A bladder is moist, dark, and cramped when empty, providing a thriving environment for candida. Getting rid of it takes some effort, but it is necessary.

When I approached my urologist with this idea, he poo-pooed it mumbling: ‘No such thing as candida’.

It was a taboo, something not accepted in medical terms. Now, luckily it is omewhat more mainstream, but still not discussed enough.

If you take away one thing from this article, it is that this type of cystitis does exist.

You can have candida or thrush inside your bladder.

This type does not show up in a urine or blood test. The only way to know for sure if you have it in the bladder is with a camera procedure (cystoscopy), or to do the anti-candida diet (detailed in the book) and notice if your symptoms lessen.

The good news is that once the candida has died and been peed out, the symptoms will go away and it will have to grow again to be problematic.


The other way to get thrush in your bladder is from the outside.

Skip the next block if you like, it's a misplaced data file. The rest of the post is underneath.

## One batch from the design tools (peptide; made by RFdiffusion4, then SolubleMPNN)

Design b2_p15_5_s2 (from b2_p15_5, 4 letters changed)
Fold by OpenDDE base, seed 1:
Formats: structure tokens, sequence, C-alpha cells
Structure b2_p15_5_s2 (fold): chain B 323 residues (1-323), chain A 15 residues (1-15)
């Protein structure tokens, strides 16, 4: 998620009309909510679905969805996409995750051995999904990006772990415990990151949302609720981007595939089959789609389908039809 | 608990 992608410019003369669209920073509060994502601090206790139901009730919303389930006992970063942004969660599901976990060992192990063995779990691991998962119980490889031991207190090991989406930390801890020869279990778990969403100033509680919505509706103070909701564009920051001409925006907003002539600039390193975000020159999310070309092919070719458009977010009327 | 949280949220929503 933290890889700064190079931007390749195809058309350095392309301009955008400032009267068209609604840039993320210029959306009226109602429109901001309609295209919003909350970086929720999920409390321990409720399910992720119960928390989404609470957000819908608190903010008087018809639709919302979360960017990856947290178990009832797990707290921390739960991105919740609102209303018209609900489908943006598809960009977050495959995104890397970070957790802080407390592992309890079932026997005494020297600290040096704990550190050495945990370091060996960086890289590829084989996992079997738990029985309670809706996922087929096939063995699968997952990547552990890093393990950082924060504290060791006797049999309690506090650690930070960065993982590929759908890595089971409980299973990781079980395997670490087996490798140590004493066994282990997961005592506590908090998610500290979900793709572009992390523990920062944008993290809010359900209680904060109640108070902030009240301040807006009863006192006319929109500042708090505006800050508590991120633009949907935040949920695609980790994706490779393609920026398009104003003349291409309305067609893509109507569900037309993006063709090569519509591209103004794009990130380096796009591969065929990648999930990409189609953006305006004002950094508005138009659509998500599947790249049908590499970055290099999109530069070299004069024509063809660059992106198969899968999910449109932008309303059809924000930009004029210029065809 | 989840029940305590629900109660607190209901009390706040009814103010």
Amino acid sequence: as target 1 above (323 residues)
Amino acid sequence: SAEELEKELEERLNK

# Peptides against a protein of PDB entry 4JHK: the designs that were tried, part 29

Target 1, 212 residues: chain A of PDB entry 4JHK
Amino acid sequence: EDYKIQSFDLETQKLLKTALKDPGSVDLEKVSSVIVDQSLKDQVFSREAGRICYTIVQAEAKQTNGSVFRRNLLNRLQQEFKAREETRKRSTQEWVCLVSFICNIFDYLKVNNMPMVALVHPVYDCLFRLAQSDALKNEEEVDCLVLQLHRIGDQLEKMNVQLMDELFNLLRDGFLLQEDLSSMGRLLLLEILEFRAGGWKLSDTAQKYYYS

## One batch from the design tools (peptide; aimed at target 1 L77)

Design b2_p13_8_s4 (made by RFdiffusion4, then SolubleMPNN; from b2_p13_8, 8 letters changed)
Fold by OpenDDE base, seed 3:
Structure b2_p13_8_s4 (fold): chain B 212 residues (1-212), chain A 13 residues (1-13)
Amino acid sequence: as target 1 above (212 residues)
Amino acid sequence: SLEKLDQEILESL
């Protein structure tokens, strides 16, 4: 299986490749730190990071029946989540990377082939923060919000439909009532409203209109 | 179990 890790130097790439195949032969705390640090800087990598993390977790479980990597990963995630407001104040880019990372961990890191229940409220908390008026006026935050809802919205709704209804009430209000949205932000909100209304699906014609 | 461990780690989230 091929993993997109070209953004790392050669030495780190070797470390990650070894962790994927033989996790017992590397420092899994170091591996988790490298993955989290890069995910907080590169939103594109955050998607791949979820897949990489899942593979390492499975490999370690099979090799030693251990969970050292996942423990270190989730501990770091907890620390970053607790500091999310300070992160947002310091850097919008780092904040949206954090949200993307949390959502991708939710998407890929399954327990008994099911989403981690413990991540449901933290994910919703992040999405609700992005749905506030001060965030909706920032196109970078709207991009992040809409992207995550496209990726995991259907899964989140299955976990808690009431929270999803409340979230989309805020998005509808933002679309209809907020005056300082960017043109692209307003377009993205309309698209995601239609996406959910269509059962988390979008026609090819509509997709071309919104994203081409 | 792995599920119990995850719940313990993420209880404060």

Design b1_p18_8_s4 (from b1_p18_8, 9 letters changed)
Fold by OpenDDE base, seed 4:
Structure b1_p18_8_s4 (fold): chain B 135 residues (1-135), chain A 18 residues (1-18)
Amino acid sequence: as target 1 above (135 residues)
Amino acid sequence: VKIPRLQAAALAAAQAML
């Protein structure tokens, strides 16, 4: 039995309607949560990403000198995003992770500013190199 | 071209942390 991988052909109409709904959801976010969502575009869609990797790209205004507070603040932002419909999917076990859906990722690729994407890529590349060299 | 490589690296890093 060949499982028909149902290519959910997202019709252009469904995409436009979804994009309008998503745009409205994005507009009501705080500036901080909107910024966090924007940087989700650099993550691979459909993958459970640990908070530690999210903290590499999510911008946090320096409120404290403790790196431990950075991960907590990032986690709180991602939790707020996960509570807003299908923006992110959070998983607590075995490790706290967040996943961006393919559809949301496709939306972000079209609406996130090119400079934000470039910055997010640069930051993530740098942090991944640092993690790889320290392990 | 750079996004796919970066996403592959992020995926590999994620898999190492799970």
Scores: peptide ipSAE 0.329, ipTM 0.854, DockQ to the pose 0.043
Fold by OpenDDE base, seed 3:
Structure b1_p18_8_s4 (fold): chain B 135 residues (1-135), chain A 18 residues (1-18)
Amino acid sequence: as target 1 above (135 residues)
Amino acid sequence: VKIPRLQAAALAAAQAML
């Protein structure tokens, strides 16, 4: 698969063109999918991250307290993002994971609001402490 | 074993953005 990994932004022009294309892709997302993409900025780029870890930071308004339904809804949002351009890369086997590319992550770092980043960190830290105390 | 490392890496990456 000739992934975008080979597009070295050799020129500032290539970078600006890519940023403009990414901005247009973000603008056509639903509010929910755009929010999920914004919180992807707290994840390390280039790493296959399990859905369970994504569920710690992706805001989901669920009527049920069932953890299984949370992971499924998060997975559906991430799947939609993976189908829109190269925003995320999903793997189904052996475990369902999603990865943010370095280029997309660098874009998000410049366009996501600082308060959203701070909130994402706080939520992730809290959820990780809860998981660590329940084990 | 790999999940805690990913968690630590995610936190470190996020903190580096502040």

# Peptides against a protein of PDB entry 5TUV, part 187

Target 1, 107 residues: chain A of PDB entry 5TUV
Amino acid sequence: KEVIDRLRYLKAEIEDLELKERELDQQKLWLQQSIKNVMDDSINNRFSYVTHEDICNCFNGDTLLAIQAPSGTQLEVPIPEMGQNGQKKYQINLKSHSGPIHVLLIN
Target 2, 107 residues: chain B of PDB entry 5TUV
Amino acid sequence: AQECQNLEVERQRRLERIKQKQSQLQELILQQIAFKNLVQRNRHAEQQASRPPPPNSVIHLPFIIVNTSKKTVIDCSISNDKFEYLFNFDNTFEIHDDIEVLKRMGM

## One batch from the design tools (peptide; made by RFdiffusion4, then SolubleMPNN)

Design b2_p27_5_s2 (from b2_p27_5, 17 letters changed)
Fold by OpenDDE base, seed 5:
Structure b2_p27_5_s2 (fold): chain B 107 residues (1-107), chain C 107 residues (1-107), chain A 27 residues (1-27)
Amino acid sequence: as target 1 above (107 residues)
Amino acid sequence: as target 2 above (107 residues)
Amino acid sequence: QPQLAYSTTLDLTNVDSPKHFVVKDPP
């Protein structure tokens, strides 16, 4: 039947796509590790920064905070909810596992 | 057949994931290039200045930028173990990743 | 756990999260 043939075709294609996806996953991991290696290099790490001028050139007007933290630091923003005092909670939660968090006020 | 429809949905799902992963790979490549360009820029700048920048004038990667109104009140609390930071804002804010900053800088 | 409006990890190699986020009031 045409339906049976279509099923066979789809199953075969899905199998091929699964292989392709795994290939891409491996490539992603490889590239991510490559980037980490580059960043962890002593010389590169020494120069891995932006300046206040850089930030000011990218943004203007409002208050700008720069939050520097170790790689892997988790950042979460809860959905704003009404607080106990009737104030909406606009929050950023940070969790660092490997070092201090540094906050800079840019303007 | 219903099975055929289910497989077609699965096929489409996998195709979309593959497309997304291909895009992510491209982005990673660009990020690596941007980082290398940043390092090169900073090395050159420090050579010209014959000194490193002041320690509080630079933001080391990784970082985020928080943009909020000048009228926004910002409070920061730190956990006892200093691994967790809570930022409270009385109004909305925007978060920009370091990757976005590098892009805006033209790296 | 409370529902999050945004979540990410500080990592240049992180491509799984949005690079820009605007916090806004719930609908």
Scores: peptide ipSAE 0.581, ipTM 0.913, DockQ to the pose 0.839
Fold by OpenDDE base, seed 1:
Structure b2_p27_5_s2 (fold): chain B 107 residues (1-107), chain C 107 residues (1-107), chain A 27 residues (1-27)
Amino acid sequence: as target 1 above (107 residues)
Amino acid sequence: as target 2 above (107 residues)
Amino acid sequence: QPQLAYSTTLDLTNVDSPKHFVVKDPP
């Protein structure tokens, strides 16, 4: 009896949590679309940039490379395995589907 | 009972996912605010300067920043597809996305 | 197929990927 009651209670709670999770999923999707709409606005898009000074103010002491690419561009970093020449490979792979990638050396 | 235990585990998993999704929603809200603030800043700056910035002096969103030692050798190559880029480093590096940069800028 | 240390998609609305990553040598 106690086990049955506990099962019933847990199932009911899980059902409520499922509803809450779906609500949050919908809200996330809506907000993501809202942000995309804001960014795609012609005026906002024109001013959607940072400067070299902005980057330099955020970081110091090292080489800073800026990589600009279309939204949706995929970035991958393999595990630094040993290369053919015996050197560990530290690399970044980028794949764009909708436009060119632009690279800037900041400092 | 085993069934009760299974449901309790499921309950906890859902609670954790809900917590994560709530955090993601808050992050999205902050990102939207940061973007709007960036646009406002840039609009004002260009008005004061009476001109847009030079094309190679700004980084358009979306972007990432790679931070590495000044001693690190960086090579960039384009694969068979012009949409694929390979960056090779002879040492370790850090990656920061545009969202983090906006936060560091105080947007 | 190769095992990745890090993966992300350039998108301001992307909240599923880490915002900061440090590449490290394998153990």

If you have thrush in your vagina or anus, a burning itchy sensation, there is a high risk that some of that fungus will transfer into the urethra.

This is common, especially in women with precious holes that are closer together.

The risk increases by wearing strings/thongs or tight trousers.

You don’t have to have vaginal thrush to get it in your bladder as it can also be transferred sexually.

What I term as dirty sex can be very problematic for bladder health.

Avoid candida cystitis by implementing the sexual, toilet, daily hygiene, hydration and nutritional protocols that are detailed in the book.

For now, here are 3 nutritional ways to avoid it:
1 – Consume plenty of anti-fungal or antiinflammatory foods and drink, such as aloe vera gel, lemon, garlic, onion, ginger, turmeric, spring water with 1 teaspoon of organic food-grade bicarbonate of soda.